Apple saved the sapphire industry in 2013 and could transform it in 2014

In 2013, Apple completely saved the sapphire industry. This year, in 2014, Apple could transform this industry. Will the revolution happen?

All these results are part of Yole’s report: analysts provide an updated analysis of new consumer electronic applications (smart watches, camera lens and fingerprint …). They also highlight the GTAT/Apple partnership: display cover, manufacturing cost modeling, supply chain capacity analysis, yield impacts and paths to cost reduction.

This new report also provides an analysis of Apple sapphire related patents as well as recent sapphire substrates price trends and forecast and updated supply and demand analysis.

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The sapphire industry recently ended a long period of depressed pricing and achieved US$936 million in revenue for wafer products in 2013. Recovery was helped by an increase in LED demand due to accelerating adoption in general lighting and a resilient LCD backlight market. But the saving grace was new consumer electronic (CE) applications: camera lens and fingerprint reader covers, mostly driven by Apple in 2013. Adoption at other vendors is progressing at a slower pace than anticipated in 2014. LG even reversed the trend with its

flagship cellphone: its G2 model featured a sapphire lens cover but the G3 uses glass. However, Yole’s analysts are optimistic for the mid-term with adoption increasing in Taiwan and China. In addition, new applications such as LED fi laments could further increase sapphire consumption.

After almost 2 years of losses, the price of sapphire cores increased more than 50% in 2013. In Q2-2014, tier-1 sapphire vendors were finally selling at breakeven prices. However, Yole expects that prices will decrease again in Q4.

In November 2013, GTAT and Apple announced partnership to set up a large sapphire manufacturing plant in Mesa, Arizona. Yole’s thorough analysis concluded that the objective of the investment is to produce sapphire display covers for cell phones.

“Apple plans to introduce both a 4.7” and a 5.5” model this year”, announces Dr Eric Virey, Senior Analyst at Yole. “We believe that prices for the sapphire cover have been agreed upon and locked by contract, based on yield assumptions reflecting reasonable expectations from all partners. We used yield assumptions derived from other Tier-1 sapphire makers in the LED industry to model the cost for both sizes. For the finished 4.7” display, we estimate a cost of $16, including $6.7 at the slab (material) level. On the longer term, we see a path for <$13”, he adds. Under those assumptions, Yole also estimates that the supply chain could deliver more than 5 million display covers per month.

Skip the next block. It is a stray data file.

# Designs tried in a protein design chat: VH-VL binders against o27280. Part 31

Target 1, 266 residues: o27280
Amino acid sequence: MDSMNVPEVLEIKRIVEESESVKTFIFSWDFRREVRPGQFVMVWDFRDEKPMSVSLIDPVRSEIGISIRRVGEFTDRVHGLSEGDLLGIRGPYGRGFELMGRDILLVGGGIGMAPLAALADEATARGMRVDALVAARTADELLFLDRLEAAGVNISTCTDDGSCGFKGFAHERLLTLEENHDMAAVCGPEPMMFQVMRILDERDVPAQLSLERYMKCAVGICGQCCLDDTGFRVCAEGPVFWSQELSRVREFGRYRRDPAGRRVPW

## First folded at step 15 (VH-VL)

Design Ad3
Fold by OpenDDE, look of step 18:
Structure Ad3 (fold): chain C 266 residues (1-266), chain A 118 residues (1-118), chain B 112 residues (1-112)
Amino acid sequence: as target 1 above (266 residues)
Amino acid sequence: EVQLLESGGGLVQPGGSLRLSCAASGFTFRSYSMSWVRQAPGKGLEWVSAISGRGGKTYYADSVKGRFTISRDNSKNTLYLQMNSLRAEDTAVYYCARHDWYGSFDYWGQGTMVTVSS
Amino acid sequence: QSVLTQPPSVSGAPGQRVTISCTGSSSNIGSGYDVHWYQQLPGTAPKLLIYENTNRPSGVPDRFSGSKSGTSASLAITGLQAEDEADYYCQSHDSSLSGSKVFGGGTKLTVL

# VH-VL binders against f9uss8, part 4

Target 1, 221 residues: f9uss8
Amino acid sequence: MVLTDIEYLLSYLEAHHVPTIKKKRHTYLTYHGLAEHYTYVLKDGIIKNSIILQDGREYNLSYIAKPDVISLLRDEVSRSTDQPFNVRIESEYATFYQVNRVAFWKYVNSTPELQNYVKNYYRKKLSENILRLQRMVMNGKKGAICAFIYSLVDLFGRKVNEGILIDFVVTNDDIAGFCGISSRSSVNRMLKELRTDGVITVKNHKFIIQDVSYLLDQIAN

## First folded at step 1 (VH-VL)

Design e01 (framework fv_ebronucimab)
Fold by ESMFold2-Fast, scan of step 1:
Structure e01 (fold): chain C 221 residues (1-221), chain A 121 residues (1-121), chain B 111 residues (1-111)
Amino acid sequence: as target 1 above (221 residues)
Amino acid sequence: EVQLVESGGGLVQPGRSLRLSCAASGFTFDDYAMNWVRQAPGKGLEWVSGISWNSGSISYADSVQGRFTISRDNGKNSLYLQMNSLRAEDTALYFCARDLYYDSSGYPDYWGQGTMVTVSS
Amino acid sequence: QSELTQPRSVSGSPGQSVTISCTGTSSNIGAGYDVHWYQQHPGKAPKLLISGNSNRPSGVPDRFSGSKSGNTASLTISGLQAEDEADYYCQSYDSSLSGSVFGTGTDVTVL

But the challenges in term of ramp up execution are unprecedented in the industry. Recent checks point to bottlenecks at various levels of the process with lower than anticipated crystal growth and finishing yields. As of August 2nd 2014, Yole estimates that the supply chain capacity is currently ~2.1 million units per month. If yields don’t improve rapidly, Apple walking away from sapphire is still a possible scenario. The company believes that moderate quantities of supplemental material is currently being sourced from GTAT equipment customers in China. But even if all partners manage to improve yields rapidly, Yole’s analysis still excludes the possibility that sapphire can be used on all models of the new 2014 iPhone. However, Yole still expects that at least one model (SKU) will be offered in 2014 with a sapphire cover. This would allow Apple to plant a stick on the ground and make a statement. Scarcity could even be a good marketing tool providing it doesn’t last too long and that the supply chain catches up quickly. Releasing at least one SKU with sapphire would allow Apple to gage customer response and decide if it should adopt sapphire on more models, plan for more investment in the supply chain or simply walk away.

For the procurements of wafers for camera lens and fingerprint reader covers, Apple is now taking a back seat and letting their Chinese finishing contractors handle the sourcing. This resulted in accelerated commoditization (strong price pressure) and shifted large volumes toward Chinese sapphire vendors. Combined with current high levels of inventories, this has significantly impacted established vendors since the beginning of the year.

Procurement has started for the iWatch and is so far mostly benefiting Chinese vendors as well. Various designs have surfaced including one with a curved display (“2.5D design”) which would be more expensive to produce.”In any case, we expect that Apple will keep tapping into the existing supply chain and let GTAT focus on display covers”, says Eric Virey.

Yole’s report, August 2014 update, includes a thorough analysis of the GTAT/Apple deal. It explains key hypothesis of our cost model and provides thorough yield sensitivity analysis for cost and capacity. Cost, capacity and revenue models are presented for both 4.7” and 5.5” displays.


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